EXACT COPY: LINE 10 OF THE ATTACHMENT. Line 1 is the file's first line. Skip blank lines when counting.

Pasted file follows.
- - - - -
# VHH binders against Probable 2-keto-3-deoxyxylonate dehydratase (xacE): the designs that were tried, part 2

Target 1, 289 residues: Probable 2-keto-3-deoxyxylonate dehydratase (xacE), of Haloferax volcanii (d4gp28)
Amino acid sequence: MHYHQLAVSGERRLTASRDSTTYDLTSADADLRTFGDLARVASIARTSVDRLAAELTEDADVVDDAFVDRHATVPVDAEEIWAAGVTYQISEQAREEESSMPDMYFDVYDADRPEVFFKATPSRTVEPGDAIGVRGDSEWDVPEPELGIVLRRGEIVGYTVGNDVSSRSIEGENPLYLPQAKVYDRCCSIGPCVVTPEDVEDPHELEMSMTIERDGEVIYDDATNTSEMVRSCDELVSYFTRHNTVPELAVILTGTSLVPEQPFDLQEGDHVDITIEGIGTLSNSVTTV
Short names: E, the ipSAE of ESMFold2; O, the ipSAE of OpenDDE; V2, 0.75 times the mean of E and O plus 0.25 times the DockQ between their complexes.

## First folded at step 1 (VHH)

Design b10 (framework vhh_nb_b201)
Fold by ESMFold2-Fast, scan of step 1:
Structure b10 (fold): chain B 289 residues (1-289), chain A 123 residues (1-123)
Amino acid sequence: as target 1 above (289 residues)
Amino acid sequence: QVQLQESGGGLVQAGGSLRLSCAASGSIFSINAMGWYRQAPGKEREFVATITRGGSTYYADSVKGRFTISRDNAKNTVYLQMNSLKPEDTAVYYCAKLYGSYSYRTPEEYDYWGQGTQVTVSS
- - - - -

Amino acid sequence: QVQLQESGGGLVQAGGSLRLSCAASGSIFSINAMGWYRQAPGKEREFVATITRGGSTYYADSVKGRFTISRDNAKNTVYLQMNSLKPEDTAVYYCAKLYGSYSYRTPEEYDYWGQGTQVTVSS